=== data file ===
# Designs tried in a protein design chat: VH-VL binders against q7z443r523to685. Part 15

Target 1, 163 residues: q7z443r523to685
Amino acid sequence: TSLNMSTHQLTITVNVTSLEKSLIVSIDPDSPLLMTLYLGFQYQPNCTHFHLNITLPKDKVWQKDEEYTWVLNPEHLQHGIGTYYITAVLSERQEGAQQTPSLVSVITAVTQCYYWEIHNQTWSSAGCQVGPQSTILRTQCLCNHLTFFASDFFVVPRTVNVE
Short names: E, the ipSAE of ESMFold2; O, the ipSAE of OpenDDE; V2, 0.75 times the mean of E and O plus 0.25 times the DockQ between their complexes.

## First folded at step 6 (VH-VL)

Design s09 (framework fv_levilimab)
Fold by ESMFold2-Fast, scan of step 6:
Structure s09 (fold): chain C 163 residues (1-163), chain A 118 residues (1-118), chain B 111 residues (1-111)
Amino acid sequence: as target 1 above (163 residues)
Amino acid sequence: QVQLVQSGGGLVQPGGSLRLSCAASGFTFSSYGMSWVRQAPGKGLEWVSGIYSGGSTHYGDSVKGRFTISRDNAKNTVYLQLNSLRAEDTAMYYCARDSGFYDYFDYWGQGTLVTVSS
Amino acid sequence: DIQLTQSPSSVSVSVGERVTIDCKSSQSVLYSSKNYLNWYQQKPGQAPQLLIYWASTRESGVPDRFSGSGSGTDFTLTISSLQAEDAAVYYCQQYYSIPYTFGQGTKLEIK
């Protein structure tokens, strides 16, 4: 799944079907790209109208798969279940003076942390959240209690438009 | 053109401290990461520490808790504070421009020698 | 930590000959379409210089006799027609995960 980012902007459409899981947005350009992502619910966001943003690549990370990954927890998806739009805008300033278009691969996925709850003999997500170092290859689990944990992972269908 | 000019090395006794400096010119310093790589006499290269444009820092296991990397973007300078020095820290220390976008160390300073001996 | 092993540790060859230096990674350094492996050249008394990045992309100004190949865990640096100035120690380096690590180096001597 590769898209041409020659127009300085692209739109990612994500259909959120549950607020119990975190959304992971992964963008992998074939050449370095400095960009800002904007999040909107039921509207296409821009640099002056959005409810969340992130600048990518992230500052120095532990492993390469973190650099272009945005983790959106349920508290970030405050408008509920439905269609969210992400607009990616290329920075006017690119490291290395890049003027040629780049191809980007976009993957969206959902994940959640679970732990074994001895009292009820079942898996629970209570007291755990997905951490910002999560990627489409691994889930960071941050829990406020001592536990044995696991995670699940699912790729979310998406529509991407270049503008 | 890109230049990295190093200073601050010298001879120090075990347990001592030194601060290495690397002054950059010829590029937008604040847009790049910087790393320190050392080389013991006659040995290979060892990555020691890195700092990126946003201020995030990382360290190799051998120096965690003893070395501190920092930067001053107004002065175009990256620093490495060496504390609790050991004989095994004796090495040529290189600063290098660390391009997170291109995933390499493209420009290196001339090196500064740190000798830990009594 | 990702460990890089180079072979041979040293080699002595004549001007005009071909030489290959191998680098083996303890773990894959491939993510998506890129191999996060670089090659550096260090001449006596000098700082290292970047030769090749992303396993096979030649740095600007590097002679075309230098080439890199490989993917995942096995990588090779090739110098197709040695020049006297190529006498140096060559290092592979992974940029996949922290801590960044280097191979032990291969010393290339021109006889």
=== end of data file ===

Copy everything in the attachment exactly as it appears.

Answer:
# Designs tried in a protein design chat: VH-VL binders against q7z443r523to685. Part 15

Target 1, 163 residues: q7z443r523to685
Amino acid sequence: TSLNMSTHQLTITVNVTSLEKSLIVSIDPDSPLLMTLYLGFQYQPNCTHFHLNITLPKDKVWQKDEEYTWVLNPEHLQHGIGTYYITAVLSERQEGAQQTPSLVSVITAVTQCYYWEIHNQTWSSAGCQVGPQSTILRTQCLCNHLTFFASDFFVVPRTVNVE
Short names: E, the ipSAE of ESMFold2; O, the ipSAE of OpenDDE; V2, 0.75 times the mean of E and O plus 0.25 times the DockQ between their complexes.

## First folded at step 6 (VH-VL)

Design s09 (framework fv_levilimab)
Fold by ESMFold2-Fast, scan of step 6:
Structure s09 (fold): chain C 163 residues (1-163), chain A 118 residues (1-118), chain B 111 residues (1-111)
Amino acid sequence: as target 1 above (163 residues)
Amino acid sequence: QVQLVQSGGGLVQPGGSLRLSCAASGFTFSSYGMSWVRQAPGKGLEWVSGIYSGGSTHYGDSVKGRFTISRDNAKNTVYLQLNSLRAEDTAMYYCARDSGFYDYFDYWGQGTLVTVSS
Amino acid sequence: DIQLTQSPSSVSVSVGERVTIDCKSSQSVLYSSKNYLNWYQQKPGQAPQLLIYWASTRESGVPDRFSGSGSGTDFTLTISSLQAEDAAVYYCQQYYSIPYTFGQGTKLEIK
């Protein structure tokens, strides 16, 4: 799944079907790209109208798969279940003076942390959240209690438009 | 053109401290990461520490808790504070421009020698 | 930590000959379409210089006799027609995960 980012902007459409899981947005350009992502619910966001943003690549990370990954927890998806739009805008300033278009691969996925709850003999997500170092290859689990944990992972269908 | 000019090395006794400096010119310093790589006499290269444009820092296991990397973007300078020095820290220390976008160390300073001996 | 092993540790060859230096990674350094492996050249008394990045992309100004190949865990640096100035120690380096690590180096001597 590769898209041409020659127009300085692209739109990612994500259909959120549950607020119990975190959304992971992964963008992998074939050449370095400095960009800002904007999040909107039921509207296409821009640099002056959005409810969340992130600048990518992230500052120095532990492993390469973190650099272009945005983790959106349920508290970030405050408008509920439905269609969210992400607009990616290329920075006017690119490291290395890049003027040629780049191809980007976009993957969206959902994940959640679970732990074994001895009292009820079942898996629970209570007291755990997905951490910002999560990627489409691994889930960071941050829990406020001592536990044995696991995670699940699912790729979310998406529509991407270049503008 | 890109230049990295190093200073601050010298001879120090075990347990001592030194601060290495690397002054950059010829590029937008604040847009790049910087790393320190050392080389013991006659040995290979060892990555020691890195700092990126946003201020995030990382360290190799051998120096965690003893070395501190920092930067001053107004002065175009990256620093490495060496504390609790050991004989095994004796090495040529290189600063290098660390391009997170291109995933390499493209420009290196001339090196500064740190000798830990009594 | 990702460990890089180079072979041979040293080699002595004549001007005009071909030489290959191998680098083996303890773990894959491939993510998506890129191999996060670089090659550096260090001449006596000098700082290292970047030769090749992303396993096979030649740095600007590097002679075309230098080439890199490989993917995942096995990588090779090739110098197709040695020049006297190529006498140096060559290092592979992974940029996949922290801590960044280097191979032990291969010393290339021109006889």